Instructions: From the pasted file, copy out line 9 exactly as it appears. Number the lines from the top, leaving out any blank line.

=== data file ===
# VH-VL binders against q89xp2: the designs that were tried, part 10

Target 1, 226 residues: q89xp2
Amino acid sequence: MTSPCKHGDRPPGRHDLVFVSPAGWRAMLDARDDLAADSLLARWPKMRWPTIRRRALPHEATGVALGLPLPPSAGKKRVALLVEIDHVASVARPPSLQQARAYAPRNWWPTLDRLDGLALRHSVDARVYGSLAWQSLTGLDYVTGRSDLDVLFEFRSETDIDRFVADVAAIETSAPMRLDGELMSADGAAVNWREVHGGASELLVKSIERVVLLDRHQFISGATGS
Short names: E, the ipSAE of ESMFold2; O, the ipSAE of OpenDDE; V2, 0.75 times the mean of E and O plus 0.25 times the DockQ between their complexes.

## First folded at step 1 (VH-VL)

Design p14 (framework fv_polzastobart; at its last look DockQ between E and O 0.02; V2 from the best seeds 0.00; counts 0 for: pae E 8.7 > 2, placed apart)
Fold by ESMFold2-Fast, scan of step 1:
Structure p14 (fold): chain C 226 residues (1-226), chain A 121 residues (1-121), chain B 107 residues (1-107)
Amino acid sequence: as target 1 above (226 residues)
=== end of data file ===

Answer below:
Amino acid sequence: as target 1 above (226 residues)